I have a new working paper (co-authored with Phil Magness) which has been submitted to Independent Review. In this short article, we explain a way to sort the wheat from the chaff with regards to social justice. We argue that relational equality (an idea at the center of the social justice literature) is a potent concept and that cementing relational inequality is a method of preserving rent-seeking arrangements that discriminate against particular groups (minorities or majorities). The paper is available here on SSRN and the abstract is below:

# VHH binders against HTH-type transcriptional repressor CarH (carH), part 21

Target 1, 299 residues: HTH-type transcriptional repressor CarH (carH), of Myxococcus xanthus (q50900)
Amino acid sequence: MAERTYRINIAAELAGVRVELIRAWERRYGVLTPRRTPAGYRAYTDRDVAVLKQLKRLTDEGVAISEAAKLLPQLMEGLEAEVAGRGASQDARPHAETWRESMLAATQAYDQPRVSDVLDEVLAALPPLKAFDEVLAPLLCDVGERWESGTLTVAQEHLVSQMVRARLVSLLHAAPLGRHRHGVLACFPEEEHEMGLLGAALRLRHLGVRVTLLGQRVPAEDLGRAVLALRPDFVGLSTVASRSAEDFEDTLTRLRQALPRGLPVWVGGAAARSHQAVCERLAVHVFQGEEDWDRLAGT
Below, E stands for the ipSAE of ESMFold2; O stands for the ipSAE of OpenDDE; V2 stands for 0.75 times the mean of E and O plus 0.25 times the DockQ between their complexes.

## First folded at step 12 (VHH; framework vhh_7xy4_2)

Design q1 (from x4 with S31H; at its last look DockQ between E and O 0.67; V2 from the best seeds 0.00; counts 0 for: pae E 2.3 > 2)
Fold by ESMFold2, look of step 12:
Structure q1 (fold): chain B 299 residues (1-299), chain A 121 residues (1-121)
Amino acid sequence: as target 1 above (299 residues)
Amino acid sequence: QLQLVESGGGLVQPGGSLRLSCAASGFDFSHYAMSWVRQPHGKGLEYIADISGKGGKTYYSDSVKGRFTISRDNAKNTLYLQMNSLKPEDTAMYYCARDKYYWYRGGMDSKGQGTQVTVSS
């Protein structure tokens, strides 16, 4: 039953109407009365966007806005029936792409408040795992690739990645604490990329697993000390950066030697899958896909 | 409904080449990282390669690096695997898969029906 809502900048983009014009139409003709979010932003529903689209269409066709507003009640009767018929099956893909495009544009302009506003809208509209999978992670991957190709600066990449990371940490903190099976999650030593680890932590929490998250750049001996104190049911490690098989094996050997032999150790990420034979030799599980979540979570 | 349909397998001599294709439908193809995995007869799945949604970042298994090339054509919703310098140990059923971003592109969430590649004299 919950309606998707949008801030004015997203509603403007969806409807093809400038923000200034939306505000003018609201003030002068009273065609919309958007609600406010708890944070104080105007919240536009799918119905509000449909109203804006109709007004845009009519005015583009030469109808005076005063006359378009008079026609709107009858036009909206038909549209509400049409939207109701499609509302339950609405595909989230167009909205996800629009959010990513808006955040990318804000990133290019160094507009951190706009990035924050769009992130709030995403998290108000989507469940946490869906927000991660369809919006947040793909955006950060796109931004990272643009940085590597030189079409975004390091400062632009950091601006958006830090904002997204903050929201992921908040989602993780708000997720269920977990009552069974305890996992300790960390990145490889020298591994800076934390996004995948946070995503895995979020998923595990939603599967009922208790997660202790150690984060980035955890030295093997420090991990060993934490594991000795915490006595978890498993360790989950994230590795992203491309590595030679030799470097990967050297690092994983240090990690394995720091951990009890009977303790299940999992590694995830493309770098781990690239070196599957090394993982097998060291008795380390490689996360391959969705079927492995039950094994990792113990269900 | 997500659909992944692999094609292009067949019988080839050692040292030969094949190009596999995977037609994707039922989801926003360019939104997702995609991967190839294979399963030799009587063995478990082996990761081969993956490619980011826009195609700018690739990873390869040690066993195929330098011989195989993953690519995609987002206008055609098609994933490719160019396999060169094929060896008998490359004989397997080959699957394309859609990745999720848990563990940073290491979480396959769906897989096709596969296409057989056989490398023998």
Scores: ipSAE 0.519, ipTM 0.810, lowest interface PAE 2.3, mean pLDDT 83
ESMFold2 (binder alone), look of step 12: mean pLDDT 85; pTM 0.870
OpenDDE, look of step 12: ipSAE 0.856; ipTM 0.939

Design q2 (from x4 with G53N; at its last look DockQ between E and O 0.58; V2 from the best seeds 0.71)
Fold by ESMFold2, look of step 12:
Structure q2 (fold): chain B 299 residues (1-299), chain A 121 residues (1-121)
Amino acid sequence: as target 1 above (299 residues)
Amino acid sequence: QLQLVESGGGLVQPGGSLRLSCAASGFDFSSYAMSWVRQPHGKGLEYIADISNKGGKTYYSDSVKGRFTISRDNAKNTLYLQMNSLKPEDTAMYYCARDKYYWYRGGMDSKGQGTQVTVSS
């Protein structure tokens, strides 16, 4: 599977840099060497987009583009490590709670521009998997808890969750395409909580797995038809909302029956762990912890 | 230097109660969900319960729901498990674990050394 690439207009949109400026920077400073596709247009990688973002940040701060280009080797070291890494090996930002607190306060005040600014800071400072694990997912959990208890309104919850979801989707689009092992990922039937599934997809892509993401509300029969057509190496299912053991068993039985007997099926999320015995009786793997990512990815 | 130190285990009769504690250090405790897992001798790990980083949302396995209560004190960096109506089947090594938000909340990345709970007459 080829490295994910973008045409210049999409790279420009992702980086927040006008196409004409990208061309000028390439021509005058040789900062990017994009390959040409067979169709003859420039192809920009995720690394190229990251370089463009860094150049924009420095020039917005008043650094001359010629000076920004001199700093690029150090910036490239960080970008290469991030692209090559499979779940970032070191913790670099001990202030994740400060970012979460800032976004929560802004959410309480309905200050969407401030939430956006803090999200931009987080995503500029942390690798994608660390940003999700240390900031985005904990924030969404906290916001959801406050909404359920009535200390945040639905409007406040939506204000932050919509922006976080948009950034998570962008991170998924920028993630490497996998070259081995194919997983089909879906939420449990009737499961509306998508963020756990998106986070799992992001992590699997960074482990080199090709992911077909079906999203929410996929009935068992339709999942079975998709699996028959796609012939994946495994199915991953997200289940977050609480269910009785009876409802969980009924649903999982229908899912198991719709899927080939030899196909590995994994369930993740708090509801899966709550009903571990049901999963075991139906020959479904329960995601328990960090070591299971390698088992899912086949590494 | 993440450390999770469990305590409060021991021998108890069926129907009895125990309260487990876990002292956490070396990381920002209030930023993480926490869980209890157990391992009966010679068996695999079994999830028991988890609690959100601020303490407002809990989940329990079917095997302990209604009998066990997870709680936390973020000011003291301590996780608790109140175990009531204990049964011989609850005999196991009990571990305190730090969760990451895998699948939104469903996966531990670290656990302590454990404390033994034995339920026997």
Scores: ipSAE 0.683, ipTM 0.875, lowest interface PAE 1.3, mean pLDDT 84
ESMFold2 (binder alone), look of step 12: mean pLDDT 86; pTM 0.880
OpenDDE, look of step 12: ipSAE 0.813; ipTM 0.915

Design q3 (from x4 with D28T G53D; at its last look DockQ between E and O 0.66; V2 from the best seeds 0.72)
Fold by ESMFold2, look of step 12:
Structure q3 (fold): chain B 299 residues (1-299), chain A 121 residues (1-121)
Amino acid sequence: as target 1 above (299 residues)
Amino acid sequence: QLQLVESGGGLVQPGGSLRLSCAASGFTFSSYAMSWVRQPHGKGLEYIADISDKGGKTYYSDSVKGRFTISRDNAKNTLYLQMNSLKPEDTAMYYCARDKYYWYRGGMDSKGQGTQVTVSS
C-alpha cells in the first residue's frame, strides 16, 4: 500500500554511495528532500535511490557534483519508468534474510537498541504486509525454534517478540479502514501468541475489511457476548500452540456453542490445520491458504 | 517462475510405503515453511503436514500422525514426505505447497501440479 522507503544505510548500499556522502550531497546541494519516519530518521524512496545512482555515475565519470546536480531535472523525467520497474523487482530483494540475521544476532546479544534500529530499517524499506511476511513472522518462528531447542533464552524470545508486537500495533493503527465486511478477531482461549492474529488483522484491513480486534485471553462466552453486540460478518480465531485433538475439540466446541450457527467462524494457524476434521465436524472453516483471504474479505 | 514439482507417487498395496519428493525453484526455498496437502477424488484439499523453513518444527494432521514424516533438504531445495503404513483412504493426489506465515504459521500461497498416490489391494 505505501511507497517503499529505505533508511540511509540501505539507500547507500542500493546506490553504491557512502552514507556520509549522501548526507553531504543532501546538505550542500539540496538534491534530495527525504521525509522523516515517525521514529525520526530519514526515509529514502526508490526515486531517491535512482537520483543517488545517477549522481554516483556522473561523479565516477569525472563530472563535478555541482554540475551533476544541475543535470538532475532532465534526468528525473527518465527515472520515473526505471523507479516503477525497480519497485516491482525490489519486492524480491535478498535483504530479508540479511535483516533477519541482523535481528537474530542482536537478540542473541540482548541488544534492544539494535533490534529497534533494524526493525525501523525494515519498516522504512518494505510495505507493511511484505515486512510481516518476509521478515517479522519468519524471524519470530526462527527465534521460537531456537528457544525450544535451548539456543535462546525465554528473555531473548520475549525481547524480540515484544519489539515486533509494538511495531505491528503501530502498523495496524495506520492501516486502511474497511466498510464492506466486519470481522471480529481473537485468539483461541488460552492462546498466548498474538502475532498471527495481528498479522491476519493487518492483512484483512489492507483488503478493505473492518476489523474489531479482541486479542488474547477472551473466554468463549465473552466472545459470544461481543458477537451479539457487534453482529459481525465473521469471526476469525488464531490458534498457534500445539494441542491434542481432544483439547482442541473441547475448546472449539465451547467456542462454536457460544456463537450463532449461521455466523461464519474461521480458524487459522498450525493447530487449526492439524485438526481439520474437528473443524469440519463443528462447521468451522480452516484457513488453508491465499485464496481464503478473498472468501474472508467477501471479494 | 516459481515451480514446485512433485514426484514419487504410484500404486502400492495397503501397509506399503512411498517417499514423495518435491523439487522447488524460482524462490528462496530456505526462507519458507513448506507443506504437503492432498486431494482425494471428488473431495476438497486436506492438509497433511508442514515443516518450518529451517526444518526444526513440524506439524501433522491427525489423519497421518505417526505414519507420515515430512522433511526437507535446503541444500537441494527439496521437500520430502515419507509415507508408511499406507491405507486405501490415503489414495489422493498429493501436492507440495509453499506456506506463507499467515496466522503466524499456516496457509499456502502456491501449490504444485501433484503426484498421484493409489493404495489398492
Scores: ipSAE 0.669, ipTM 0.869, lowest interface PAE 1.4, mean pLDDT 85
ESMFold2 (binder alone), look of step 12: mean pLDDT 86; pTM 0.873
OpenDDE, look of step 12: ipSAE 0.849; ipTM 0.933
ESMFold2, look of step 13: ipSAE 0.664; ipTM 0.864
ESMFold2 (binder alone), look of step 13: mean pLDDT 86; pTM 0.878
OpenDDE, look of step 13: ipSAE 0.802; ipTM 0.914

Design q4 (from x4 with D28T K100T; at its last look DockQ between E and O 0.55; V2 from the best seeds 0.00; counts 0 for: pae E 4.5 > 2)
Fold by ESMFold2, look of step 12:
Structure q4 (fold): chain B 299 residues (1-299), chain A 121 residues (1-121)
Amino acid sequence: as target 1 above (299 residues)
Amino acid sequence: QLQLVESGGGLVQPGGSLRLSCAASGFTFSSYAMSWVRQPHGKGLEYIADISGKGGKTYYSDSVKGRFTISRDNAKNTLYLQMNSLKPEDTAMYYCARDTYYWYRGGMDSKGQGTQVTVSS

Social justice, as a concept, has long been considered inimical to the classical liberal tradition (Hayek 1976; Nozick 1973; 1974). To be fair, there is much to criticize about the concept. The definitional fluidity of the term, along with its frequent deployment for “activist” political endeavors, cast doubt upon the scholarly rigor of the term (Hayek 1978). However, where there is chaff, there is wheat and thus the possibility of salvaging some parts of the social justice concept to serve both normative and positive ends (Tomasi 2012, xvii-xx). Sorting the wheat from the chaff is the aim of this paper. To do so, we introduce the concept of “rent-seeking in narratives,” which, as we argue, takes the best concepts from the literature on social justice in order to make it a relevant tool for social science and classical liberal thought.